back to article Qualcomm moved its Snapdragon designers to its ARM server chip. We peek at the results

Qualcomm moved engineers from its flagship Snapdragon chips, used in millions of smartphones and tablets, to its fledgling data center processor family Centriq. This shift in focus, from building the brains of handheld devices to concentrating on servers, will be apparent on Tuesday evening, when the internal design of Centriq …

  1. Anonymous Coward
    Anonymous Coward

    There's little risk in dropping Kyro

    There isn't anyone on the Android side able to beat ARM designed A72/A73/A75 cores by enough to matter. Sure, Apple is blowing away those ARM designed cores, but Android users aren't going to switch to iPhone over CPU performance, so that's irrelevant to Qualcomm.

    Interesting choice to go with 48 cores. I guess they know they can't compete with Intel in single thread performance / IPC, so there's no point in clocking aggressively high and will instead try to make up for it with the number of cores. Sort of like AMD's strategy with Threadripper.

    I'm sure the big cloud providers like Google and Amazon will give them a look, but they have such large scale these days they could afford to fund their own ARM design and create a complete SoC that does everything they need it to do and nothing they don't. So I wonder if there's really ever going to be a large enough market to justify Qualcomm designing an ARM server CPU.

    1. Charlie Clark Silver badge

      Re: There's little risk in dropping Kyro

      Sorry to be picky but you're comment about ARM vs Intel holds just as true for ARM vs Apple: tweaking performance of the ARM designs doesn't make much difference to overall performance. Where Apple still has an undeniable lead is in the GPUs and in the custom hardware that the ARM design encourages.

    2. Hans 1

      Re: There's little risk in dropping Kyro

      Sort of like AMD's strategy with Threadripper.

      They're trying to outperform the Thunderx, if you ask me ...

    3. Anonymous Coward
      Anonymous Coward

      Re: There's little risk in dropping Kyro

      Except that's not true. Amazon acquired Annapurna Labs back in 2015 specifically for that purpose.

      https://www.extremetech.com/computing/198140-amazon-buys-secretive-chip-maker-annapurna-labs-for-350-million

      And google released their own custom "TPU" for AI processing earlier this year. While it's not a general purpose CPU, it could very easily be converted.

  2. Anonymous Coward
    Anonymous Coward

    How will QC license these CPU's?

    IF they follow some of their current licensing practices then the servers that contain these CPU's cost some more dure to QC wanting to charge a percentage of the Server cost as a license as well as a license to use the chip in the first place.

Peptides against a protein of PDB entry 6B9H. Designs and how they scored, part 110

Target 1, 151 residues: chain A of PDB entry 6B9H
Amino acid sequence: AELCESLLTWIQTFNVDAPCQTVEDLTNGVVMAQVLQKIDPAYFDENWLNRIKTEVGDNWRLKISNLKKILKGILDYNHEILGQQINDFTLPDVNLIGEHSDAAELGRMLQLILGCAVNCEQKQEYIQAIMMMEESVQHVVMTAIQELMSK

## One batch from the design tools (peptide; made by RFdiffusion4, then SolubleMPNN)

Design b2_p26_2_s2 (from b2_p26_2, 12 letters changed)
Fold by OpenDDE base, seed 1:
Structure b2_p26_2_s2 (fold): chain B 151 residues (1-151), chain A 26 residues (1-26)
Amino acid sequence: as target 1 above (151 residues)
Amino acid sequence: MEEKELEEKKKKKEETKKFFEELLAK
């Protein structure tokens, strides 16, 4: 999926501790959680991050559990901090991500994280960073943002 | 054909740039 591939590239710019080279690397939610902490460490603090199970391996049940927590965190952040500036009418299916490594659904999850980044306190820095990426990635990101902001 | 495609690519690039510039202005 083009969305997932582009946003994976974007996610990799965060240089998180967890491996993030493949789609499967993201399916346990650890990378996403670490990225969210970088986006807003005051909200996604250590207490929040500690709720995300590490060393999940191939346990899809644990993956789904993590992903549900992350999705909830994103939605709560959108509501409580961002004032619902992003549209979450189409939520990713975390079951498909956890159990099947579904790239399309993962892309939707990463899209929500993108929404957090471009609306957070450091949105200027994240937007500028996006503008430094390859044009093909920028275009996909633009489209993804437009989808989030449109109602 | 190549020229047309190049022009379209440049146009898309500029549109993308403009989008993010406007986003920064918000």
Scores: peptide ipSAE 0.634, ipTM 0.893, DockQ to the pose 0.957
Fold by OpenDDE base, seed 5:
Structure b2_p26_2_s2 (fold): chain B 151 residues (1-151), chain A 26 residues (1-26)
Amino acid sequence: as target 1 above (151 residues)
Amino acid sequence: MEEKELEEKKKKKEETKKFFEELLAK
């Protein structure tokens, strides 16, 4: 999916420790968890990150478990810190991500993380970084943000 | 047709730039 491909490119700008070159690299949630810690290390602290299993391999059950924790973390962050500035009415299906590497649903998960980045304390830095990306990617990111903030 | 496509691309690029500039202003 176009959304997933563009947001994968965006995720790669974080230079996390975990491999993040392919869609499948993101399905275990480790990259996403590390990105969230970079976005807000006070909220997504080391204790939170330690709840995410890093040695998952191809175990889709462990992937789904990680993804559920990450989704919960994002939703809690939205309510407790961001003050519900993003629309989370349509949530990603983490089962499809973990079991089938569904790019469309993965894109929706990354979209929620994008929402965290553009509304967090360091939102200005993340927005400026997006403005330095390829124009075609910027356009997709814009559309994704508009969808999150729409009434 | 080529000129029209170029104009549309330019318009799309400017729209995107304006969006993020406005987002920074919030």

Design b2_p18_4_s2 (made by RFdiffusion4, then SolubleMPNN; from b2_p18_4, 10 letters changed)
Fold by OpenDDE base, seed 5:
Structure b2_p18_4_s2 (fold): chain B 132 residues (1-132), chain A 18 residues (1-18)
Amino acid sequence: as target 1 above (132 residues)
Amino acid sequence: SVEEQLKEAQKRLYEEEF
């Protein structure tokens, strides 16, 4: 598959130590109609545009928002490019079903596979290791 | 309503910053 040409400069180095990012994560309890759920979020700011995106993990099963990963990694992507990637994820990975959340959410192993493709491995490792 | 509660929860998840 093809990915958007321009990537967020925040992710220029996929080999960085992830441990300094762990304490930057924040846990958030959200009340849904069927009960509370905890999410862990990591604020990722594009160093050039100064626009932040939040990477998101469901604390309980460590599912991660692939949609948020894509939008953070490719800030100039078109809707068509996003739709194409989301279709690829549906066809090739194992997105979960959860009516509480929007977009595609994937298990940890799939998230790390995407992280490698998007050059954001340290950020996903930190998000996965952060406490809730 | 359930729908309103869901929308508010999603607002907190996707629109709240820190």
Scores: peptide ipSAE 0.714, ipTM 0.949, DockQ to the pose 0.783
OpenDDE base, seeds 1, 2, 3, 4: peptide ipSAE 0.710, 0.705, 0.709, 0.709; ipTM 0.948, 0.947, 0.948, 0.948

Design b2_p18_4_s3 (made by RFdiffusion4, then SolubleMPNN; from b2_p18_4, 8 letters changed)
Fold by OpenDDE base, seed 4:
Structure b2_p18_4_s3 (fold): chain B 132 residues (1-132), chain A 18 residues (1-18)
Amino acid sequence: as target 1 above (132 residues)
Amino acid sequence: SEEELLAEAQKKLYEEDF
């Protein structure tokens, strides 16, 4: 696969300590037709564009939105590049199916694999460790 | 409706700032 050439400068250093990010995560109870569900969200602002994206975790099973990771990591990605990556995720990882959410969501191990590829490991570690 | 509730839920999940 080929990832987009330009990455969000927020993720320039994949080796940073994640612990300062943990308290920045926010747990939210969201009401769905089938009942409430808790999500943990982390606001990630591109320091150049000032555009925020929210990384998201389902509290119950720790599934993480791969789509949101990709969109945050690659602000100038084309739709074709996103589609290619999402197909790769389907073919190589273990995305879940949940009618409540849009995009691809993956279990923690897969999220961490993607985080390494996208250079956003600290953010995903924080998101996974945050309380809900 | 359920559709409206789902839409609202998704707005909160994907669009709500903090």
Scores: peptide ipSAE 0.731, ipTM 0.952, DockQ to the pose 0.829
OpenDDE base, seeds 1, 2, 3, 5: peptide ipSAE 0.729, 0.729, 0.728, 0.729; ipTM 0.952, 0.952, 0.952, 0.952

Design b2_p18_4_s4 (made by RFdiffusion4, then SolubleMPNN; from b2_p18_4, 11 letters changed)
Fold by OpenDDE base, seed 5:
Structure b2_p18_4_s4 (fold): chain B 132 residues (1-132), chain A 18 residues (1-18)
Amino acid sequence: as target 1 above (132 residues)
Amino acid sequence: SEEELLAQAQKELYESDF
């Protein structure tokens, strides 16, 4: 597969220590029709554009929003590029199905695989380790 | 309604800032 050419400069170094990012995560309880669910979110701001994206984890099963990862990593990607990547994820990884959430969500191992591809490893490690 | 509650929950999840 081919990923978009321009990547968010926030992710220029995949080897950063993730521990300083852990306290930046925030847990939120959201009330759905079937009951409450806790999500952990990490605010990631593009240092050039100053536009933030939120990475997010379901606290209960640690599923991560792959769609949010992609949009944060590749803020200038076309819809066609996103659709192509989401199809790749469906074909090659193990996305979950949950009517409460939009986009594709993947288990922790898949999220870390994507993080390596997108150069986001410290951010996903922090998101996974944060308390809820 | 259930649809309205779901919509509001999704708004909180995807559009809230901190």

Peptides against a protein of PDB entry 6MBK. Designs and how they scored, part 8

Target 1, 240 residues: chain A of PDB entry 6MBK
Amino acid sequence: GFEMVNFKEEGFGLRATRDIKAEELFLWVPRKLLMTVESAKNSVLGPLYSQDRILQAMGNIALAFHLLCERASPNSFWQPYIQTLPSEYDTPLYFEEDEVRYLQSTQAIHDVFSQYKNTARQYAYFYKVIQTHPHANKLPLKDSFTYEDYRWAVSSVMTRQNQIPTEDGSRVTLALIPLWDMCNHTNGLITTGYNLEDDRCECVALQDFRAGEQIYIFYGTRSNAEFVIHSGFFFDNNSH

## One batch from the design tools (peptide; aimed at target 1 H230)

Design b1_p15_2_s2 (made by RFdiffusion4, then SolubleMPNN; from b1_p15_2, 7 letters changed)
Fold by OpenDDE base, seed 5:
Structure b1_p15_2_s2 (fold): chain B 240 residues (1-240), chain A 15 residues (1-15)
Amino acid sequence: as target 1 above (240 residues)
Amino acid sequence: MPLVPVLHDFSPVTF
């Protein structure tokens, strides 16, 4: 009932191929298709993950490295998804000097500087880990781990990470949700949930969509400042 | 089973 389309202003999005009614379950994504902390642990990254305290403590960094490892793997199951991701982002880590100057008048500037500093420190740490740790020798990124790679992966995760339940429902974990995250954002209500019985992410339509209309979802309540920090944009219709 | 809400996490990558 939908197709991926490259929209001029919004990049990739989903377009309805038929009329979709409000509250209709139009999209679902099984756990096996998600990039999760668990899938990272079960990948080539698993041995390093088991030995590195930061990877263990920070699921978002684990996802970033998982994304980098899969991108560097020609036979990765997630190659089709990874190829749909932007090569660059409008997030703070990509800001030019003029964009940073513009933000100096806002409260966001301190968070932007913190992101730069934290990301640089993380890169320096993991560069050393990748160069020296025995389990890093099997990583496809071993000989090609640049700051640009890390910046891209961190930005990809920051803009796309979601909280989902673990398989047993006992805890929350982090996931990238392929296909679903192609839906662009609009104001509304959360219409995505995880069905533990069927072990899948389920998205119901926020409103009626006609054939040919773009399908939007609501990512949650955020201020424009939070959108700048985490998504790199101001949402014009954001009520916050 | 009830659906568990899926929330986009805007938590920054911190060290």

Double dipping at its best.

    1. Anonymous Coward
      Anonymous Coward

      Re: How will QC license these CPU's?

      Better not sell it in a server that ships with 1TB of RAM I guess!

  3. Zola
    FAIL

    So why bother with Kyro?

    It doesn't seem like Kyro is that critical to their mobile roadmap if they can swap out their fully custom design for off-the-shelf IP without any obvious impact on the bottom line, yet it's undoubtedly a damn sight cheaper/faster to use the off the shelf ARM cores.

    I always thought Kyro was a case of NIH, and never really justified the additional design cost given the marginal performance gain over stock ARM IP.

    At best Kyro is just a dick swinging marketing exercise - no real gain or benefit for the end user, but look how clever we are to design our own stuff.

    1. Anonymous Coward
      Anonymous Coward

      Re: So why bother with Kyro?

      I'll bet they began the effort believing could beat ARM cores by enough that it would give them an advantage in the market. However, as it turns out their design team either just isn't that good or Qualcomm isn't giving them sufficient resources.

  4. john.jones.name

    without a network interface its going to look a little bare... sure you can add a PCIe part however the advantage of a SOC is that its a system...

    otherwise it looks quite nice and would do well if they priced it at $50

  5. Steve K Silver badge

    The picture of Anand Chandrasekhar chosen for this article looks like he has a HUUUGE chip on his shoulder - is that intentional/subliminal?

    1. foo_bar_baz
      Coffee/keyboard

      Invoice for new keyboard

      Sent

    2. Korev Silver badge
      Coat

      Good spot

      Pint ->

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